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1.  Evaluation of TNF-α, IL-10 and IL-6 Cytokine Production and Their Correlation with Genotype Variants amongst Tuberculosis Patients and Their Household Contacts 
PLoS ONE  2015;10(9):e0137727.
Background
Household contacts of diagnostically established tuberculosis (TB) patients are highly susceptible to disease development. It is surmised that cytokines perhaps play a synergistic and a prognostic role in the activation of the otherwise latent infection in these house hold contacts. Evaluation of the cytokines and any of their inherent polymorphisms might provide a useful diagnostic tool in evaluating the immune regulation and the progression of the disease. The cytokines thus released in a paracrine manner in serum may also provide an indirect measure of the cytokine function.
Objective
The present study was aimed to evaluate the levels of TNF-α, IL-10 & IL-6 cytokines and their correlation with genotype variants amongst tuberculosis patients and their household contacts.
Methods
The cytokine levels were estimated in serum by enzyme-linked immunosorbent assay (ELISA) and their polymorphisms were studied by amplification refractory mutation system polymerase chain reaction (ARMs PCR) in active pulmonary tuberculosis patients (APTB = 150), household contacts (HHC = 190), and healthy controls (HC = 150).
Results
The median values of TNF-α cytokine were significantly high among APTB and HHC compared to HCs (P< 0.0001 and 0.0001). IL-6 levels also were elevated among APTB compared to HHC and HC, and a significant difference was observed between APTB and HHC at P<0.0001; APTB & HC at P< 0.04; HHC & HC at P< 0.01. The IL-10 levels were low in APTB compared to HHC and HCs and no significant difference was observed. TNF-α/IL-10 ratio was significant and indicated Th1 predominance in APTB and HHC. IL-6/IL-10 showed pronounced Th1 expression in APTB and Th2 in HHC and HC. The ROC analysis indicated that both IL-10 and IL-6 can be used to decide the risk of exposed individual to a disease. The results of multivariate analysis indicate that IL-10 (-1082) GA genotype was significantly associated with p<0.028 in APTB. No significant association was observed between genotypes, other serum cytokine levels and clinical characteristics between APTB, HHC and HCs.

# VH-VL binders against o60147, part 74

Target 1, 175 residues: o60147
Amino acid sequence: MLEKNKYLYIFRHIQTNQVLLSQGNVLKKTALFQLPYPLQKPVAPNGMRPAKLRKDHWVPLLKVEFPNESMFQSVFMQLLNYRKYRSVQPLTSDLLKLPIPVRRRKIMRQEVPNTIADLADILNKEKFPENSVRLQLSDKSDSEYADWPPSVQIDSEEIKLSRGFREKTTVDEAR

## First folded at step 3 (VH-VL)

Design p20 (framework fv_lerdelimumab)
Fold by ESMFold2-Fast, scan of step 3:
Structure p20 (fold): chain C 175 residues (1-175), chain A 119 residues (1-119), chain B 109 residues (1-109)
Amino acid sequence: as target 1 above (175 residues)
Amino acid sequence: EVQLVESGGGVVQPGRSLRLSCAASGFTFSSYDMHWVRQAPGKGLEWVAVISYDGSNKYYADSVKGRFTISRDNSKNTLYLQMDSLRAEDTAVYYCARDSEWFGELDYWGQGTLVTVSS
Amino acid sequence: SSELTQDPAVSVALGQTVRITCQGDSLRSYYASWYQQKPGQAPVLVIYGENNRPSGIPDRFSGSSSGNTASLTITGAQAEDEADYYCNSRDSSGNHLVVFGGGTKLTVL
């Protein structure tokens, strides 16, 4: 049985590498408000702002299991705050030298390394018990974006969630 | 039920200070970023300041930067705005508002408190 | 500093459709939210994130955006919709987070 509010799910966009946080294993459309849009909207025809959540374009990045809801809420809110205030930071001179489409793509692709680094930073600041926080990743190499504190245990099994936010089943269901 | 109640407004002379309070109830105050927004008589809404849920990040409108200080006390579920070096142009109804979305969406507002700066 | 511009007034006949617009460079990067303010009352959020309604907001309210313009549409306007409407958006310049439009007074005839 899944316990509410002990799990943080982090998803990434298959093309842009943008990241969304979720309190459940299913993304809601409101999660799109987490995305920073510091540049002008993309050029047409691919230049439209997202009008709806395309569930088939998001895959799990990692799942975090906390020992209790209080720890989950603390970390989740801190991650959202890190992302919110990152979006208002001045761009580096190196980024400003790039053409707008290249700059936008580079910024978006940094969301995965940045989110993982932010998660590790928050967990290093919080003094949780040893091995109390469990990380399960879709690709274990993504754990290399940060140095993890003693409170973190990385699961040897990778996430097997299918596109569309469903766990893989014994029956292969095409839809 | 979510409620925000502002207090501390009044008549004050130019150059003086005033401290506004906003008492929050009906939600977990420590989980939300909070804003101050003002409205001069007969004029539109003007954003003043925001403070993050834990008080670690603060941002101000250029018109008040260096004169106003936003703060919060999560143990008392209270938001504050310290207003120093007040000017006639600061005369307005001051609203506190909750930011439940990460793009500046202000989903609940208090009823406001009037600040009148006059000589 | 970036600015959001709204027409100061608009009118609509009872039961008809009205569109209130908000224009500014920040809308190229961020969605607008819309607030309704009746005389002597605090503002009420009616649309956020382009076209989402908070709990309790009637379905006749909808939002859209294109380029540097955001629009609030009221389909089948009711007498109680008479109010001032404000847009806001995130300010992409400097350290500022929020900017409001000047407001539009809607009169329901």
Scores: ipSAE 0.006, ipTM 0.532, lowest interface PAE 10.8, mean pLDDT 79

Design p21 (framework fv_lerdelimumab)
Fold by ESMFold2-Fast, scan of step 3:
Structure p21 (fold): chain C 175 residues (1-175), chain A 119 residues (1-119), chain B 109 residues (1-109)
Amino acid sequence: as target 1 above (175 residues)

Conclusion
Large sample size with follow-up at different time points may further illuminate the role of IL-10 and IL-6 cytokines as a prognostic marker in house hold contacts.
doi:10.1371/journal.pone.0137727
PMCID: PMC4567353  PMID: 26359865
2.  A common MYBPC3 (cardiac myosin binding protein C) variant associated with cardiomyopathies in South Asia 
Nature genetics  2009;41(2):187-191.
Heart failure is a leading cause of mortality in South Asians. However, its genetic etiology remains largely unknown1. Cardiomyopathies due to sarcomeric mutations are a major monogenic cause for heart failure (MIM600958). Here, we describe a deletion of 25 bp in the gene encoding cardiac myosin binding protein C (MYBPC3) that is associated with heritable cardiomyopathies and an increased risk of heart failure in Indian populations (initial study OR = 5.3 (95% CI = 2.3–13), P = 2 × 10−6; replication study OR = 8.59 (3.19–25.05), P = 3 × 10−8; combined OR = 6.99 (3.68–13.57), P = 4 × 10−11) and that disrupts cardiomyocyte structure in vitro. Its prevalence was found to be high (~4%) in populations of Indian subcontinental ancestry. The finding of a common risk factor implicated in South Asian subjects with cardiomyopathy will help in identifying and counseling individuals predisposed to cardiac diseases in this region.
doi:10.1038/ng.309
PMCID: PMC2697598  PMID: 19151713

Results 1-2 (2)